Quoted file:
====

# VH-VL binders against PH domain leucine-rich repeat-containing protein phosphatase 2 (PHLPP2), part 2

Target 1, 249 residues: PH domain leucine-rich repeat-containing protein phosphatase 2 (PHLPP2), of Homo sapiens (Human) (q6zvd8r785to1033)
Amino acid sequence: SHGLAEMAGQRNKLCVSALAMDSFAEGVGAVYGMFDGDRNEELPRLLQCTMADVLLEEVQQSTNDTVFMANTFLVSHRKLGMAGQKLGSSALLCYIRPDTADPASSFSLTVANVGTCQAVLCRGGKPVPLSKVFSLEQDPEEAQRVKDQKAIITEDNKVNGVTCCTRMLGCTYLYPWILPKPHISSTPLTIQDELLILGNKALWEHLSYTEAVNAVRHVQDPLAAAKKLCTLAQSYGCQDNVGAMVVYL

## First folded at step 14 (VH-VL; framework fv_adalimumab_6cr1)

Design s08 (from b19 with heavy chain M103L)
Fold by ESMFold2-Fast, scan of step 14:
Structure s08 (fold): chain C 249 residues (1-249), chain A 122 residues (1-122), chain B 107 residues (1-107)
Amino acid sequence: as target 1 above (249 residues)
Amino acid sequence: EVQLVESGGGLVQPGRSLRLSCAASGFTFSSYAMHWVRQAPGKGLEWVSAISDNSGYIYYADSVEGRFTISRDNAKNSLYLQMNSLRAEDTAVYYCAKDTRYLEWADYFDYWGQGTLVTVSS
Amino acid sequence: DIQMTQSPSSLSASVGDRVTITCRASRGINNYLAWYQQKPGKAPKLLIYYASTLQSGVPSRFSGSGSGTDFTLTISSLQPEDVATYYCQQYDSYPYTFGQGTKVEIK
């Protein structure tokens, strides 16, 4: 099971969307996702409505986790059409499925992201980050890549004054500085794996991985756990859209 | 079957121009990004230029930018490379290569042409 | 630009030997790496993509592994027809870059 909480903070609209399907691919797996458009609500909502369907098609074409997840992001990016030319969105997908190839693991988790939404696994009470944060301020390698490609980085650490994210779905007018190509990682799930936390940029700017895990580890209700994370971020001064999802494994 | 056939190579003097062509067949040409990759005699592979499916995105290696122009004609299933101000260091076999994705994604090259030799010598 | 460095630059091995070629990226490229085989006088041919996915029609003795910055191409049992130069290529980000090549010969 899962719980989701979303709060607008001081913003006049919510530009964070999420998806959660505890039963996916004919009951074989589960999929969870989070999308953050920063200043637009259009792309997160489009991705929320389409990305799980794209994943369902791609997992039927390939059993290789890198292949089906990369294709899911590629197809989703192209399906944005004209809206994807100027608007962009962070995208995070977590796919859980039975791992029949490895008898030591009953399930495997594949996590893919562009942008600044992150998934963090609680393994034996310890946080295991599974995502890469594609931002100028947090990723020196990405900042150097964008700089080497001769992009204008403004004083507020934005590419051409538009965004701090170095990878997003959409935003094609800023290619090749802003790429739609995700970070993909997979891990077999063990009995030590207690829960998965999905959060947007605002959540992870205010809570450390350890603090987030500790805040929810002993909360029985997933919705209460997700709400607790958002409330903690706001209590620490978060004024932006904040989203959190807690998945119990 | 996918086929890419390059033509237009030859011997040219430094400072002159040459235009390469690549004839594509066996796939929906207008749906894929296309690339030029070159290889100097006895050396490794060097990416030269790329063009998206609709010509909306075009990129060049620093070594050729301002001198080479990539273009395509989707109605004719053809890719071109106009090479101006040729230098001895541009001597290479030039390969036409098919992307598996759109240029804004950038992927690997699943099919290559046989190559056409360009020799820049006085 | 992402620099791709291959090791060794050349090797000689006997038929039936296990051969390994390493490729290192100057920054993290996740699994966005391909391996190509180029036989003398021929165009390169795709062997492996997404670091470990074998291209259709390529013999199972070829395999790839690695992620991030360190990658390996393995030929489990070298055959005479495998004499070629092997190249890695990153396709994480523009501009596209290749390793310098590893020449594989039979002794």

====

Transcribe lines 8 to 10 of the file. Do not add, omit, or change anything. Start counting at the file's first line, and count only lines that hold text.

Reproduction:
Amino acid sequence: as target 1 above (249 residues)
Amino acid sequence: EVQLVESGGGLVQPGRSLRLSCAASGFTFSSYAMHWVRQAPGKGLEWVSAISDNSGYIYYADSVEGRFTISRDNAKNSLYLQMNSLRAEDTAVYYCAKDTRYLEWADYFDYWGQGTLVTVSS
Amino acid sequence: DIQMTQSPSSLSASVGDRVTITCRASRGINNYLAWYQQKPGKAPKLLIYYASTLQSGVPSRFSGSGSGTDFTLTISSLQPEDVATYYCQQYDSYPYTFGQGTKVEIK